When in October 2014 Adam Szymczyk, Documenta 14’s Artistic Director, announced that the world-renowned symposium would be shared between two cities, Kassel and Athens, the bold move generated intrigue. His explanation for this decision laid out his concern for a didactic consideration of the divisions and tensions between northern and southern Europe. The title ‘Learning from Athens’ promised to address some of the current social and political issues facing Europe today by questioning its foundations: colonialism, patriarchy, gender-normativity and capitalism amongst others. The title raised suspicion. Who is invited to learn from Athens? Many feared that the exhibition tried to glamorise the ‘Greek crisis’ and capitalise on what is a very complex and difficult social and economic situation. What’s in it for Athens?
These concerns were raised again at the opening press conference in April. Szymczyk discussed ‘unlearning’ as a means to abandon preconceptions in order to become a worthy political subject and to defy power relations. The Associate Curator Marina Fokidis explained that the exhibition aimed to pose questions, not present answers, and to offer a platform for discussion. Monika Szewczyk suggested challenging traditional tourism as consumption and called for the active participation of the visitors as an alternative. In short, Documenta 14 was presented as a social experiment.
On a pragmatic level, the project’s first iteration in the Greek capital comprises of some 160 artists exhibited in over forty venues. It is a behemoth to tackle in a few days. Upon first glance, the list of participating artists includes few celebrity names. However, the number of artists from Islamic countries, indigenous artists, LGBTQ artists, and artists belonging to other minority groups suggests a conscious decision to emphasise voices from marginalized communities.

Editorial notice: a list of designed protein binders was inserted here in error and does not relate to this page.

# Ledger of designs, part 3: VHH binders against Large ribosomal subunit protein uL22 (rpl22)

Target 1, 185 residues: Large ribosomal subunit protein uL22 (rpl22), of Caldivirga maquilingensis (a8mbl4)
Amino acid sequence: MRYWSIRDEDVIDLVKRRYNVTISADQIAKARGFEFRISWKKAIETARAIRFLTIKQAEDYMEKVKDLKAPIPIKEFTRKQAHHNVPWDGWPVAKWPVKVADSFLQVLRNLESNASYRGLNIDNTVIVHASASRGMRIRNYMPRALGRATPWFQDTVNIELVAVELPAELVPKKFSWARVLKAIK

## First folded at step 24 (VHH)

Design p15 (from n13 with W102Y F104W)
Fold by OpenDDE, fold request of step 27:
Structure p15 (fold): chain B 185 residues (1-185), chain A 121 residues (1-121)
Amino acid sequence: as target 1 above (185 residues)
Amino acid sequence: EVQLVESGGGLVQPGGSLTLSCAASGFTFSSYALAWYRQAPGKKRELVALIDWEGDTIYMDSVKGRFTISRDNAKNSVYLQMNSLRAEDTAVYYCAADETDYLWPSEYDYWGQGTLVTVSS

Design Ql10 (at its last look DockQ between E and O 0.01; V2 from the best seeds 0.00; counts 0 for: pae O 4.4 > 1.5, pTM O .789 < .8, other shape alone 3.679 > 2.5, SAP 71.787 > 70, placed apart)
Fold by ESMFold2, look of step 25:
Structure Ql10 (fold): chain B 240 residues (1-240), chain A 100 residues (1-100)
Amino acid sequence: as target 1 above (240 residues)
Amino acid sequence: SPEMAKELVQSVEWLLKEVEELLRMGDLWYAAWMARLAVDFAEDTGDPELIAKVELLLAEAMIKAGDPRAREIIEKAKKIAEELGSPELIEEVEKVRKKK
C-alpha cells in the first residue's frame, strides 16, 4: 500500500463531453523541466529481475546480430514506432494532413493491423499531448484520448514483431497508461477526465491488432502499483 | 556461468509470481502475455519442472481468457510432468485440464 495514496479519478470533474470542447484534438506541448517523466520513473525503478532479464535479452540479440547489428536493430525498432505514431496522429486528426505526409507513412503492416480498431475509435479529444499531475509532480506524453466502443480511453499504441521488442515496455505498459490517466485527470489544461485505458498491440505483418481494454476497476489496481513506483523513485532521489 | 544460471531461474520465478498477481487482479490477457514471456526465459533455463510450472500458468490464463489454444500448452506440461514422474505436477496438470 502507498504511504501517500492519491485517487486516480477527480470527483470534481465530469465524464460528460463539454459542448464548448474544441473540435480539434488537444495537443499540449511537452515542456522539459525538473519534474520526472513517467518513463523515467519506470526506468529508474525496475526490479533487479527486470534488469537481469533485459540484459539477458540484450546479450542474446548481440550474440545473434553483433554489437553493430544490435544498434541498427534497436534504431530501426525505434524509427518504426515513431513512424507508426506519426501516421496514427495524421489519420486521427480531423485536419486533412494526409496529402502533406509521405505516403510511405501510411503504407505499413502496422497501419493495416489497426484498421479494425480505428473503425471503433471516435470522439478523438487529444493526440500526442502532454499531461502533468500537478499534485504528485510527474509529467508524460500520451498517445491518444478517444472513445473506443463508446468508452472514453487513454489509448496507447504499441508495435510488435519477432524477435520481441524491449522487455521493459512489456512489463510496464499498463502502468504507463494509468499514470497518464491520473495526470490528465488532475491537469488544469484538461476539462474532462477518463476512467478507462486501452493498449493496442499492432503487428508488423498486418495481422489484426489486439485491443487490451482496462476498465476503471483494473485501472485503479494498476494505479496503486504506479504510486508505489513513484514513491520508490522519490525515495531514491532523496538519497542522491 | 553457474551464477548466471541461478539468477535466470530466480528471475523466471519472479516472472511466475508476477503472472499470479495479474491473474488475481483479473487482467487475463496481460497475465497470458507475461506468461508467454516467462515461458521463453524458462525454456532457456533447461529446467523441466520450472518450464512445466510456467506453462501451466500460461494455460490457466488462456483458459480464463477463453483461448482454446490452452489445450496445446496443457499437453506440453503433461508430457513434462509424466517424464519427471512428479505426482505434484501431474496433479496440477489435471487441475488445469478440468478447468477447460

Many pieces are worthy of discussion. Bouchra Khalili’s The Tempest Society, presented in the Athens School of Fine Arts, is a poignant hour-long video that positions Athenians and Syrian migrants on a theatre stage, allowing them to tell their stories and calling for equality and solidarity. In the Athens Conservatoire, Susan Hill’s The Last Silent Movie is a patchwork of found sound materials that presents 25 disappearing or extinguished languages. Next door, sorrowful vocals in Emeka Ogboh’s multichannel sound installation The Way Earthly Things Are Going resonate in the unfinished concrete amphitheatre, dimly lit by an LED-thread displaying real time Stock Exchange Indexes. On another floor, Hiwa K’s video piece Preimage (Blind as The Mother Tongue) recounts the artist’s own journey by foot in 1996, when he fled to Europe from Iraq where he was persecuted as a Kurdish Iraqi. At one point, he balances a sculpture made of mirrors on his nose as he retraces his steps some twenty years later. His story is one of persecution, of darkness, of disorientation, of fear and of the human need to belong.
On a scenic walk on Filopappou Hill, visitors will encounter Rebecca Belmore’s marble tent Biinjiya’iing Onji (From Inside), a permanent shelter with a superb view on the Acropolis. Amplified throughout the city, William L. Pope’s Whispering Campaign is composed of many sound pieces dispersed in multiple locations. They are a delight to come across.
However, the open-endedness that seems to have guided the curatorial construction of the project is not without problems. The project poses too many questions, tries to break down too many hegemonies, goes in too many directions and is likely to leave one feeling baffled and exhausted. Moreover, there is potential tragic irony in a project such as Documenta 14, wherein contemporary art extracts from real world injustices in order to take centre stage, legitimising a sort of exploitation through the prism of relational aesthetics and the tyranny of indeterminacy. Esteemed minds like Suhail Malik and Tirdad Zolghadr have heavily critiqued indeterminacy and the assumption that through alleged socially engaged praxis somehow one exists on the other side of power. Documenta continues to be one of the most influential events in contemporary art and its impact permeates the rest of the system. It has repercussions on the art market and will have an effect on what museums across the world show. If anything, Documenta is very much a power structure of its own.
The ambitious claims by Adam Szymczyk and his team are arduous in their scope, not because the claims staked are not worthy of consideration and in need of desperate and drastic action, but because they are presented without any substantial framework. Despite this, Documenta 14 presents a significant number of standout works without falling into the trap of spectacle. However, the same questions of power dynamics resurface again and the result is a closed circuit of criticism more than the transgressive social experiment the curators aimed to exert.